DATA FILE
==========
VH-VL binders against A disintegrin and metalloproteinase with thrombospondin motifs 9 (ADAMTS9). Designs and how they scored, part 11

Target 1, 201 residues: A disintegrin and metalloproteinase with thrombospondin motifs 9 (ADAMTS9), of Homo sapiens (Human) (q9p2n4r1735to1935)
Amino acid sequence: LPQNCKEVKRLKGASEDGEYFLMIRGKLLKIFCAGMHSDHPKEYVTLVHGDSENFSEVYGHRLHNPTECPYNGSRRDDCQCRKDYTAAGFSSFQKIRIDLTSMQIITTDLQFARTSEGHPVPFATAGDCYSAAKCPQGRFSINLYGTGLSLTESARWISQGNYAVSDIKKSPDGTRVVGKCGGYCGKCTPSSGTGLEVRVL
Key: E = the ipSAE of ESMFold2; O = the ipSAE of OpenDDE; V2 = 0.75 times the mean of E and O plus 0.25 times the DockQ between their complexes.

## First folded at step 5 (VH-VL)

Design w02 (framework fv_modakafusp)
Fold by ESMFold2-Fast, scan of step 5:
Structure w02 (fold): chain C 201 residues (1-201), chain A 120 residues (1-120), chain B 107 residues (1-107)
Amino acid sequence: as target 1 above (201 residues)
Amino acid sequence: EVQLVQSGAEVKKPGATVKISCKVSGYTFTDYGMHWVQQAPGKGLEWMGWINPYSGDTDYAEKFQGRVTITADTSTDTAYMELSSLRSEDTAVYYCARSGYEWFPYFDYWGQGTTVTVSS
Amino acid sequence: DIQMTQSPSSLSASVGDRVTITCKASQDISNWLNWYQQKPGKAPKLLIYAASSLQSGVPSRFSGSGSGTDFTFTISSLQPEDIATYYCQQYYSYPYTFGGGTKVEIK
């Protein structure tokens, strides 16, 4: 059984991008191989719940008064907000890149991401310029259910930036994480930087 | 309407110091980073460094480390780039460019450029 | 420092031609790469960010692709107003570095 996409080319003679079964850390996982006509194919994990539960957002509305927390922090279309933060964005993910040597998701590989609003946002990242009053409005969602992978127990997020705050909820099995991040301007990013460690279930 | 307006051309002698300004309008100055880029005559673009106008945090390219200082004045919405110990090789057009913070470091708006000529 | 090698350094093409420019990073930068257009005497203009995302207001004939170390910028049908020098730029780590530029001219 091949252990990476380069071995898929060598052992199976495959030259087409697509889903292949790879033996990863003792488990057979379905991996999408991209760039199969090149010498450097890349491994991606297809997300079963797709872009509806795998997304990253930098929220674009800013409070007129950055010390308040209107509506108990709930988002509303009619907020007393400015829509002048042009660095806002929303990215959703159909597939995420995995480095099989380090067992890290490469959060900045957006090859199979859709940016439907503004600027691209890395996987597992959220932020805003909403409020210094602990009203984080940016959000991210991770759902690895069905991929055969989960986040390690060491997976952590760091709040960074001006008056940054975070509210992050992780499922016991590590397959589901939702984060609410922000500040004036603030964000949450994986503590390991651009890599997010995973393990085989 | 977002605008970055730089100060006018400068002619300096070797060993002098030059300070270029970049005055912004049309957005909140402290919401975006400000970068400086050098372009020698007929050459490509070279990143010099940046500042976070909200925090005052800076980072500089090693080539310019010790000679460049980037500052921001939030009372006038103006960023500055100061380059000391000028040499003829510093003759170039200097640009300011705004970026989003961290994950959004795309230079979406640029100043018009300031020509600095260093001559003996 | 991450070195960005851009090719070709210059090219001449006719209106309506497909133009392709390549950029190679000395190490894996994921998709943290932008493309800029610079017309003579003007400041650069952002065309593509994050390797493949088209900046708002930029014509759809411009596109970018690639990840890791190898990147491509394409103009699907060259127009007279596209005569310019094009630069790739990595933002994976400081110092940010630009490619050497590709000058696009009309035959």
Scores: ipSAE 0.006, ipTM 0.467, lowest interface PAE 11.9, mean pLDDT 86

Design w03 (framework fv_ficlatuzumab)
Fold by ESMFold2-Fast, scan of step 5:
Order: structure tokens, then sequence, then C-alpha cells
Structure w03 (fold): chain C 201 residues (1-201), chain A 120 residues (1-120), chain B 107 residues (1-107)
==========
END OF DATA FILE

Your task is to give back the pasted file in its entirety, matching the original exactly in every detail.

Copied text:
VH-VL binders against A disintegrin and metalloproteinase with thrombospondin motifs 9 (ADAMTS9). Designs and how they scored, part 11

Target 1, 201 residues: A disintegrin and metalloproteinase with thrombospondin motifs 9 (ADAMTS9), of Homo sapiens (Human) (q9p2n4r1735to1935)
Amino acid sequence: LPQNCKEVKRLKGASEDGEYFLMIRGKLLKIFCAGMHSDHPKEYVTLVHGDSENFSEVYGHRLHNPTECPYNGSRRDDCQCRKDYTAAGFSSFQKIRIDLTSMQIITTDLQFARTSEGHPVPFATAGDCYSAAKCPQGRFSINLYGTGLSLTESARWISQGNYAVSDIKKSPDGTRVVGKCGGYCGKCTPSSGTGLEVRVL
Key: E = the ipSAE of ESMFold2; O = the ipSAE of OpenDDE; V2 = 0.75 times the mean of E and O plus 0.25 times the DockQ between their complexes.

## First folded at step 5 (VH-VL)

Design w02 (framework fv_modakafusp)
Fold by ESMFold2-Fast, scan of step 5:
Structure w02 (fold): chain C 201 residues (1-201), chain A 120 residues (1-120), chain B 107 residues (1-107)
Amino acid sequence: as target 1 above (201 residues)
Amino acid sequence: EVQLVQSGAEVKKPGATVKISCKVSGYTFTDYGMHWVQQAPGKGLEWMGWINPYSGDTDYAEKFQGRVTITADTSTDTAYMELSSLRSEDTAVYYCARSGYEWFPYFDYWGQGTTVTVSS
Amino acid sequence: DIQMTQSPSSLSASVGDRVTITCKASQDISNWLNWYQQKPGKAPKLLIYAASSLQSGVPSRFSGSGSGTDFTFTISSLQPEDIATYYCQQYYSYPYTFGGGTKVEIK
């Protein structure tokens, strides 16, 4: 059984991008191989719940008064907000890149991401310029259910930036994480930087 | 309407110091980073460094480390780039460019450029 | 420092031609790469960010692709107003570095 996409080319003679079964850390996982006509194919994990539960957002509305927390922090279309933060964005993910040597998701590989609003946002990242009053409005969602992978127990997020705050909820099995991040301007990013460690279930 | 307006051309002698300004309008100055880029005559673009106008945090390219200082004045919405110990090789057009913070470091708006000529 | 090698350094093409420019990073930068257009005497203009995302207001004939170390910028049908020098730029780590530029001219 091949252990990476380069071995898929060598052992199976495959030259087409697509889903292949790879033996990863003792488990057979379905991996999408991209760039199969090149010498450097890349491994991606297809997300079963797709872009509806795998997304990253930098929220674009800013409070007129950055010390308040209107509506108990709930988002509303009619907020007393400015829509002048042009660095806002929303990215959703159909597939995420995995480095099989380090067992890290490469959060900045957006090859199979859709940016439907503004600027691209890395996987597992959220932020805003909403409020210094602990009203984080940016959000991210991770759902690895069905991929055969989960986040390690060491997976952590760091709040960074001006008056940054975070509210992050992780499922016991590590397959589901939702984060609410922000500040004036603030964000949450994986503590390991651009890599997010995973393990085989 | 977002605008970055730089100060006018400068002619300096070797060993002098030059300070270029970049005055912004049309957005909140402290919401975006400000970068400086050098372009020698007929050459490509070279990143010099940046500042976070909200925090005052800076980072500089090693080539310019010790000679460049980037500052921001939030009372006038103006960023500055100061380059000391000028040499003829510093003759170039200097640009300011705004970026989003961290994950959004795309230079979406640029100043018009300031020509600095260093001559003996 | 991450070195960005851009090719070709210059090219001449006719209106309506497909133009392709390549950029190679000395190490894996994921998709943290932008493309800029610079017309003579003007400041650069952002065309593509994050390797493949088209900046708002930029014509759809411009596109970018690639990840890791190898990147491509394409103009699907060259127009007279596209005569310019094009630069790739990595933002994976400081110092940010630009490619050497590709000058696009009309035959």
Scores: ipSAE 0.006, ipTM 0.467, lowest interface PAE 11.9, mean pLDDT 86

Design w03 (framework fv_ficlatuzumab)
Fold by ESMFold2-Fast, scan of step 5:
Order: structure tokens, then sequence, then C-alpha cells
Structure w03 (fold): chain C 201 residues (1-201), chain A 120 residues (1-120), chain B 107 residues (1-107)